• The G – GoGetter (formerly known as the Hustler) – A person with a ‘strong G’ has a strong desire for material success. This individual entails enjoying money and the things it can purchase. The G is quick, opportunistic, intelligent, enterprising, and charming. They are short-term in nature, expecting results immediately or very soon. Promising a G a large monetary reward next year is unlikely to pique their attention.
  • The S – Socialiser (formerly known as the Mover) – The ‘strong S’ personality has a great need to communicate. This aspect implies talking about people, fun, events, what you did over the weekend, or anything related to life. Hence, their straightforward, friendly, and frequent grin immediately.
  • The D – Doublechecker – The ‘strong D’ is characterized by a desire to look after others and ensure everyone is safe. When you encounter a strong D, expect someone obedient, loyal, and concerned with doing the right thing. One of their greatest assets is their ability to anticipate difficulties and hazards.
  • The A – Artist – A person with a ‘strong A’ desires to create. “I want to be different,” is what they would say. These hardworking individuals are conscientious and do not wish to offend anyone. Seek for anything unusual about their attire, such as innovative earrings, cufflinks, a six-button jacket, or an all-black ensemble!
  • The P – Politician – A solid handshake and direct eye contact indicate that the ‘strong P’ is determined to win. This person has a determination and strength that others may find challenging. The spoken word is the strong P’s stock in trade – look for status markers like the huge Mercedes in metallic blue.
  • The E – Engineer – A person with a ‘strong E’ personality is driven to accomplish undertakings. The strong E has traits such as process, detail, and procedure. This individual can form a strategy and make it happen as soon as they see anything. The E is concerned with completion. So, unless you can assist, you should avoid getting in the way!

Wisdom – strive for mental stability and individual resilience – 10 Competencies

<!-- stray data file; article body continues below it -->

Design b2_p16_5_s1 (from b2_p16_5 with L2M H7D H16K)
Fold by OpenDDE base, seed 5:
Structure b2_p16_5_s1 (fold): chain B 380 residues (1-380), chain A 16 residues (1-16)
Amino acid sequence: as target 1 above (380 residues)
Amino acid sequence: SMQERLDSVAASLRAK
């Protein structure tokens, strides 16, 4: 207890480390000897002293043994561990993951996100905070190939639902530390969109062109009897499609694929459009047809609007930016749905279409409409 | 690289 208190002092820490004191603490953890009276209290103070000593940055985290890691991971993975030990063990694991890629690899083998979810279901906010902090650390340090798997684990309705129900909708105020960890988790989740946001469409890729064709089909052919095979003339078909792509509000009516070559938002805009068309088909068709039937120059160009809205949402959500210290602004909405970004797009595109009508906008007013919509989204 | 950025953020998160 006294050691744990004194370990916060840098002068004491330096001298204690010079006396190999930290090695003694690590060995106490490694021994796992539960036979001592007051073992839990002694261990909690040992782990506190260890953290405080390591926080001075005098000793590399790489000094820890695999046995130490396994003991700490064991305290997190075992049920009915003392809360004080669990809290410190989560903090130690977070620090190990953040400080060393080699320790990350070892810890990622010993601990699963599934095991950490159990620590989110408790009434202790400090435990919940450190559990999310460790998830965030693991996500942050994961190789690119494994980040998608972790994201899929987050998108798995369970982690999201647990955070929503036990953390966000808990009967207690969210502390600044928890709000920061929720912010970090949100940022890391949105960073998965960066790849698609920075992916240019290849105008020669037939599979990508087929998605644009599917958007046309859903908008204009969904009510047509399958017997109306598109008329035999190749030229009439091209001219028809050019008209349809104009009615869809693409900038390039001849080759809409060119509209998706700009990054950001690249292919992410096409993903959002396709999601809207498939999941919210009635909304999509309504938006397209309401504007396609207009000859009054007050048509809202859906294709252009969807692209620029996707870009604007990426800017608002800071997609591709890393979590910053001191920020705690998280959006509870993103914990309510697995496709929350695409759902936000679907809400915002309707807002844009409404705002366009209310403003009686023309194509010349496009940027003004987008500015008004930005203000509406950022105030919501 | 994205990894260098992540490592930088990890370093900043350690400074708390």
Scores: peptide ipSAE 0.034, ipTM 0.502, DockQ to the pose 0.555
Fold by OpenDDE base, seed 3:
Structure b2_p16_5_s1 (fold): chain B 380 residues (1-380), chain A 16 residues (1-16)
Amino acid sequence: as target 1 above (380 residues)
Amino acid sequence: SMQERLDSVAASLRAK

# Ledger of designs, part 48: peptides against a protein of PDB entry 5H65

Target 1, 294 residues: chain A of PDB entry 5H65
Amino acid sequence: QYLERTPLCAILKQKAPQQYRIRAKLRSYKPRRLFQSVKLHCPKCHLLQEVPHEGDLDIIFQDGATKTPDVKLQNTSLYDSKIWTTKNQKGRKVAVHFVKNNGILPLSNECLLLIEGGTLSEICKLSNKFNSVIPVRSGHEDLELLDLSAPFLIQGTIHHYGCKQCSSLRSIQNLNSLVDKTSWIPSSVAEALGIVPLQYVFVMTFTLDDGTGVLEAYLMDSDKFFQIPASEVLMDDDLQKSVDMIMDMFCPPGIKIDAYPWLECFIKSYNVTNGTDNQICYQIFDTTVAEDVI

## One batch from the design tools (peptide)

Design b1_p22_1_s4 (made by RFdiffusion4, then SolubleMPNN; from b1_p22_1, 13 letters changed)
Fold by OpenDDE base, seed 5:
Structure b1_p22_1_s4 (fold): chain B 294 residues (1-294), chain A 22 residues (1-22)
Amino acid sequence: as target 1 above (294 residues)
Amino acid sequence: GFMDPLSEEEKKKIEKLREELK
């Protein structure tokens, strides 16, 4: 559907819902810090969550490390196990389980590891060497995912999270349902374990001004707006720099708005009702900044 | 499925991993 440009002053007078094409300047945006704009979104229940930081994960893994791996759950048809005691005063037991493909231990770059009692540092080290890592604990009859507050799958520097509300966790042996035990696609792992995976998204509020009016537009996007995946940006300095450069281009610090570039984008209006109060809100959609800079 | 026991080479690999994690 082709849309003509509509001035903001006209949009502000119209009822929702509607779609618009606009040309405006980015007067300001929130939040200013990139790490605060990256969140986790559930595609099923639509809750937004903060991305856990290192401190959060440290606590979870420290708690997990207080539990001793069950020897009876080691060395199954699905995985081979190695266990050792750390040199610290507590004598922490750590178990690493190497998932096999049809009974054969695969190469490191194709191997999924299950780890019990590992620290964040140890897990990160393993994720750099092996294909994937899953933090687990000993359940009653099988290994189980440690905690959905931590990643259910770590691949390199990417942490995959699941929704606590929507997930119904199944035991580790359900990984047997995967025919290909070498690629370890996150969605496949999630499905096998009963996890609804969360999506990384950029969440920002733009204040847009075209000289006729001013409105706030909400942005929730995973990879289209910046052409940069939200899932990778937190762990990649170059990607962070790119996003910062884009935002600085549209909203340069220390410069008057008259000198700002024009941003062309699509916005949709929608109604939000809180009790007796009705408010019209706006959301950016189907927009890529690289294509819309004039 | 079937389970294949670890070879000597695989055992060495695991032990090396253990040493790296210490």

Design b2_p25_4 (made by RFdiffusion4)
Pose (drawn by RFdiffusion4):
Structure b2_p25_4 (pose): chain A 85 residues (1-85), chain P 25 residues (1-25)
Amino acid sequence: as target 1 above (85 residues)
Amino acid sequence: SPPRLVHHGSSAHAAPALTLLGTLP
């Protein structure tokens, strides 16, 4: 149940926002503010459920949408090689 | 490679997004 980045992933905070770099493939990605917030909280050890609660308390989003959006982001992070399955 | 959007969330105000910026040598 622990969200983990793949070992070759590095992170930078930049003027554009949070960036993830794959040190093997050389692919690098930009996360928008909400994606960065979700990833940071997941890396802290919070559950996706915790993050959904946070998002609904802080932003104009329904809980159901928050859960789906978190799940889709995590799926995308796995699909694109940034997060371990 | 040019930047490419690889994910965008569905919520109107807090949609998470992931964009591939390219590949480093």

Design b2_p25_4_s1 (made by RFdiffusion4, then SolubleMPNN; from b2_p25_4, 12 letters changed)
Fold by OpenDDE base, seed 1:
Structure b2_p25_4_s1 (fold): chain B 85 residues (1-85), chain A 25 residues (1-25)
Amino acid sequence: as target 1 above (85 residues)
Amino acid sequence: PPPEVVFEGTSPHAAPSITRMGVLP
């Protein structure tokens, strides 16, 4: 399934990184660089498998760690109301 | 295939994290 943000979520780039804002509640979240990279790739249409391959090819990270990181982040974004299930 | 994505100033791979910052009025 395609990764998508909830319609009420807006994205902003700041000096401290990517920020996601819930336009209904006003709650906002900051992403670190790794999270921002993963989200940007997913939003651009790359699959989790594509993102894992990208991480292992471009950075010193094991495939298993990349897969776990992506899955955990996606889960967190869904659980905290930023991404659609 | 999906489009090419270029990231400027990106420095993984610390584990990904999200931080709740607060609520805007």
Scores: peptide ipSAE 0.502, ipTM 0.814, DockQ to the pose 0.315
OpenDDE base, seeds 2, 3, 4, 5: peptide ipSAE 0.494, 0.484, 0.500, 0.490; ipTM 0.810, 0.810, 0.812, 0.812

Wikipedia defines wisdom as the “ability to contemplate and act using knowledge, experience, understanding, common sense, and insight.” Psychologists have created a list of ten competencies that are typical therapies in their field and are referred to as wisdom. Self-awareness, self-control, and empathy are the three components of emotional intelligence (EI). Although the fourth component of EI is not formally mentioned among the ten competencies, social influence or influencing others may be considered a result of being highly effective in the other areas.

Ten Components of Emotional Intelligence

Ten Components of Emotional Intelligence

  1. Ability to change perspectives – In a bipolar environment, it is possible to remain trapped in one thought and dislike the other viewpoint with strong emotions, which may lead to violence. The ability to look for and identify more points of view implies a shift in viewpoint. Some of the therapies used to treat mental illnesses can help with this. Examples include role-playing, acting, visiting people in various countries, learning about diverse cultures, and brainstorming.
  1. Empathy is the ability to connect – Understanding people’s intentions, current state of mind, emotions, and mindsets is necessary for being heard, establishing trust, and influencing others. In addition, active listening techniques may help you focus outside yourself and view others as humans who vary from ourselves.